Seminar Series

2020 GSNZ Hochstetter Lecture - How tectonic and surface processes interact to shape the landscape

Speaker

Phaedra Upton

Institute

GNS Science

Time & Place

Wed, 29 Jul 2020 17:30:18 NZST in BT 111

All are welcome

Abstract

The landscape serves as a link between the solid Earth and the atmosphere. At many spatial and temporal scales, landscape morphology and topography provide a constraint on the tectonics of the Earth and processes active within it. To unravel these, we need to understand the complex relationships between surface processes, their drivers and the rocks upon which they act. I will explore recent developments in modelling tectonics and surface processes within a single deformational framework. I will focus on collisional settings such as New Zealand’s Southern Alps, SE Alaska and the Himalaya where rapid uplift combines with vigorous climate regimes to create dynamic landscapes.

Biography

The Hochstetter Lecturer is awarded to an Earth scientist who is undertaking or who has recently completed a major and as yet unpublished study, and who has a reputation as a good, informative speaker. Emphasis should be on the dissemination of new concepts or techniques, and/or of important new information which modifies existing interpretations. The topic should be of interest to both a professional and amateur audience.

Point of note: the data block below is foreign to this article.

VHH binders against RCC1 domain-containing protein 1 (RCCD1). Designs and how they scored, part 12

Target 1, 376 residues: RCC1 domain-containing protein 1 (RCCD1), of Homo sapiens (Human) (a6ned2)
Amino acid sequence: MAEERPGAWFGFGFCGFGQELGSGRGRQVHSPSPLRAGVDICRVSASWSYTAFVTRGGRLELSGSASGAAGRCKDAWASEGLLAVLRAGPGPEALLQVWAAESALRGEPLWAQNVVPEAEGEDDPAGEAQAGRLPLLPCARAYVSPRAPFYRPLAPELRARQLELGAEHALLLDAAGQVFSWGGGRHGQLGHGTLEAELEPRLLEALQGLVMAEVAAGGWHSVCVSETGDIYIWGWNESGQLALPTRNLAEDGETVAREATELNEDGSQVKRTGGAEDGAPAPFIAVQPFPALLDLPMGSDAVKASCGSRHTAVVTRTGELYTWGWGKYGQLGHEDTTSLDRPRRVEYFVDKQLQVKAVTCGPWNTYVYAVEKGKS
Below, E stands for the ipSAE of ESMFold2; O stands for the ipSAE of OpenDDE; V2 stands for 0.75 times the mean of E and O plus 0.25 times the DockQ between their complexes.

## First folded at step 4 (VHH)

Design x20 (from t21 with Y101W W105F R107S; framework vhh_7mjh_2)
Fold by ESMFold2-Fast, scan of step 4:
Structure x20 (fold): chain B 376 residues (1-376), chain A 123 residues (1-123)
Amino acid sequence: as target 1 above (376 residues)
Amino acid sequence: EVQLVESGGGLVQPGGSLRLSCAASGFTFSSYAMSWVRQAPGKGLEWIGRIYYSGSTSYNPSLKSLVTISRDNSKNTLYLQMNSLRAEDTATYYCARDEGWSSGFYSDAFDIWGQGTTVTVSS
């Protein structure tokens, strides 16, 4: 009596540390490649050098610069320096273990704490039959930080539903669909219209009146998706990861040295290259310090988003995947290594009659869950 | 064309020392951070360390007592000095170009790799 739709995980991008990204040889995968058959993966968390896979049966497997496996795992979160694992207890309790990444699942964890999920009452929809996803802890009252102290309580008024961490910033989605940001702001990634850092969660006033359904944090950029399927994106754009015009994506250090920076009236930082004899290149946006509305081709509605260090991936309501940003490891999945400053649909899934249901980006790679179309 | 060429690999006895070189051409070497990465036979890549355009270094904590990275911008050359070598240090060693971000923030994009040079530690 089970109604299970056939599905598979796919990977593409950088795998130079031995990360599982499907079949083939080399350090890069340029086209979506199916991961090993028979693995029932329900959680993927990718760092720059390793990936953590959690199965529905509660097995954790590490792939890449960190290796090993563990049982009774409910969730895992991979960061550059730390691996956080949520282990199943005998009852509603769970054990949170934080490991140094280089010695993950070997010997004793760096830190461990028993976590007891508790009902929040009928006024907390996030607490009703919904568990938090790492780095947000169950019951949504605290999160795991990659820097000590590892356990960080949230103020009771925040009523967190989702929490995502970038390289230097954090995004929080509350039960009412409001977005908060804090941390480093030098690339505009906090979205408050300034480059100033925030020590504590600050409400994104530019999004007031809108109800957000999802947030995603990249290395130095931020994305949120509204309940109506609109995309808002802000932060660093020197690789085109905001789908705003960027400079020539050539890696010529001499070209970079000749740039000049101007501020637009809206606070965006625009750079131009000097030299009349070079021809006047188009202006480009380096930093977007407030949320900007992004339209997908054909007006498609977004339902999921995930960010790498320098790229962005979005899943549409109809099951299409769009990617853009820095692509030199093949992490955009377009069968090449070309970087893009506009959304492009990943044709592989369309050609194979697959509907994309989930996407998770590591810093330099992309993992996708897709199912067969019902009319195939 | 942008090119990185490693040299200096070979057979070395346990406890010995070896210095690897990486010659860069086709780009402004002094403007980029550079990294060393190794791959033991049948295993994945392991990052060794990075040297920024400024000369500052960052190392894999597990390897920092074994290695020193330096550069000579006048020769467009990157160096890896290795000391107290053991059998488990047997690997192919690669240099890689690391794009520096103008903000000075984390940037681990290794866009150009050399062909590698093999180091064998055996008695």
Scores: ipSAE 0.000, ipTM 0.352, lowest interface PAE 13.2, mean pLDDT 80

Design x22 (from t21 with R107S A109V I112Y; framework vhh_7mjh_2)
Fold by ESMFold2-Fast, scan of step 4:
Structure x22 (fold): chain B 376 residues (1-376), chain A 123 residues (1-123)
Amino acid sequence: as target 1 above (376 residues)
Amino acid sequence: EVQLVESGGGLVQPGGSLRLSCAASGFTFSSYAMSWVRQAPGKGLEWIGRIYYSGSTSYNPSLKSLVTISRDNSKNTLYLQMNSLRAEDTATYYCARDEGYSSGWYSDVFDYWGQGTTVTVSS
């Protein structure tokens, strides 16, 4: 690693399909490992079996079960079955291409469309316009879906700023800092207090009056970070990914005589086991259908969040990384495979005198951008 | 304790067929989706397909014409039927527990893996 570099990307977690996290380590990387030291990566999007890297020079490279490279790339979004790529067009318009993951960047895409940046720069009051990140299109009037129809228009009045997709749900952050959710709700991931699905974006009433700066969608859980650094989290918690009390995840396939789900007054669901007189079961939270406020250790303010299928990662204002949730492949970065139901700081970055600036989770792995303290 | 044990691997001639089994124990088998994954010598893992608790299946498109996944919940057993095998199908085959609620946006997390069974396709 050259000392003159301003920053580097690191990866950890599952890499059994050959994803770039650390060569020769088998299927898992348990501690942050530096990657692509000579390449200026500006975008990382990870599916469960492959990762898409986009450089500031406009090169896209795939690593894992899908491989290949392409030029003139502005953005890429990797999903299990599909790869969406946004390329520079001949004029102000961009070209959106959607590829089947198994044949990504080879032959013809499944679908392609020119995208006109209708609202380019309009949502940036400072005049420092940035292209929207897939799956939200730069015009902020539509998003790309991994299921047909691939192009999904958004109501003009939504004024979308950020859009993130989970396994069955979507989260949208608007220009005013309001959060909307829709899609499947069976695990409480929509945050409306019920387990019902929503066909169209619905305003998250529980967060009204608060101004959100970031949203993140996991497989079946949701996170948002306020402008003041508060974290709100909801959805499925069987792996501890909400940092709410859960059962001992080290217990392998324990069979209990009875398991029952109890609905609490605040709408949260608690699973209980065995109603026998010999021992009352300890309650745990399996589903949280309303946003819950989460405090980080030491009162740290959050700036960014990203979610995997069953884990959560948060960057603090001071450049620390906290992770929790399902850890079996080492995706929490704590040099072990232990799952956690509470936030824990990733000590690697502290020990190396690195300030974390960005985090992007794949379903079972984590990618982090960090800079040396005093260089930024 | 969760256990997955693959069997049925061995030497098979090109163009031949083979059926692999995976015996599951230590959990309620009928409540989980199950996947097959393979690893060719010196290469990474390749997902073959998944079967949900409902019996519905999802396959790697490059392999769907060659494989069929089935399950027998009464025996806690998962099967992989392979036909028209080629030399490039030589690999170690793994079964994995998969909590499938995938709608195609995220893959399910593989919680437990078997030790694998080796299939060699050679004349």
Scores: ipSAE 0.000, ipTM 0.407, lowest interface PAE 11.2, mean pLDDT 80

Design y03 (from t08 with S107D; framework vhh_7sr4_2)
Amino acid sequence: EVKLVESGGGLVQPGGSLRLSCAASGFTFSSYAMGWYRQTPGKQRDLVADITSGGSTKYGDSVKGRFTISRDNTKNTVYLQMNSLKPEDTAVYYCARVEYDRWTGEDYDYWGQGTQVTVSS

https://www.gsnz.org.nz/awards-and-recognition/past-award-recipients/hochstetter-lecturer/

This year’s Hochstetter Lecturer, Phaedra Upton is the Geodynamics Team Leader at GNS Science, where she has worked for the last 11 years and is well known to the Earth Science community in New Zealand.  She graduated with a PhD from Otago University in 1995. Her thesis presented data and models of how the Southern Alps are being formed.

Since then, she has amassed more than 25 years of published work on the subject.  Phaedra is one of the rare modellers who brings practical and sensible numerical modelling approaches to a wide range of Earth Science topics, from large scale processes in the deep crust through to surface processes of active erosion and sedimentation.  She is adept at using these models in collaboration with geologists from a range of subdisciplines to produce insights into the various processes and time scales involved.

Phaedra is currently working on an invited paper for Geomorphology which will address challenges and new approaches for modelling landscape evolution.  This will form the basis of her talk.